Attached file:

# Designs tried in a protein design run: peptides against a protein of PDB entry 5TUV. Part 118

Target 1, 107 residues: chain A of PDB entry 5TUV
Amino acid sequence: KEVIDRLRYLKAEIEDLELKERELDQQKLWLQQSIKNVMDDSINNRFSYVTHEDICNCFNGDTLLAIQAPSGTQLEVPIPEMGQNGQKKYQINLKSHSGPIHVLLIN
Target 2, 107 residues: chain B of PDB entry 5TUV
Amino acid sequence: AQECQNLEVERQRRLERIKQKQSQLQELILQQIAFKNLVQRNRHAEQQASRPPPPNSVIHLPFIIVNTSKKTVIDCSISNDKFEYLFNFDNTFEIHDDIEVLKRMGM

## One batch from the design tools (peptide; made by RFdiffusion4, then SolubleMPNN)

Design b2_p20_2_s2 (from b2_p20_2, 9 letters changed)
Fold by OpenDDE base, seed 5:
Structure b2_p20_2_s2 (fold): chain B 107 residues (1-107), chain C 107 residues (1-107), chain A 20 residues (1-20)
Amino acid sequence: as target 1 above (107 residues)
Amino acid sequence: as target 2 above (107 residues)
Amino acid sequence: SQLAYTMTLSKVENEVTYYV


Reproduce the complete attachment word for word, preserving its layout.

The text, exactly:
# Designs tried in a protein design run: peptides against a protein of PDB entry 5TUV. Part 118

Target 1, 107 residues: chain A of PDB entry 5TUV
Amino acid sequence: KEVIDRLRYLKAEIEDLELKERELDQQKLWLQQSIKNVMDDSINNRFSYVTHEDICNCFNGDTLLAIQAPSGTQLEVPIPEMGQNGQKKYQINLKSHSGPIHVLLIN
Target 2, 107 residues: chain B of PDB entry 5TUV
Amino acid sequence: AQECQNLEVERQRRLERIKQKQSQLQELILQQIAFKNLVQRNRHAEQQASRPPPPNSVIHLPFIIVNTSKKTVIDCSISNDKFEYLFNFDNTFEIHDDIEVLKRMGM

## One batch from the design tools (peptide; made by RFdiffusion4, then SolubleMPNN)

Design b2_p20_2_s2 (from b2_p20_2, 9 letters changed)
Fold by OpenDDE base, seed 5:
Structure b2_p20_2_s2 (fold): chain B 107 residues (1-107), chain C 107 residues (1-107), chain A 20 residues (1-20)
Amino acid sequence: as target 1 above (107 residues)
Amino acid sequence: as target 2 above (107 residues)
Amino acid sequence: SQLAYTMTLSKVENEVTYYV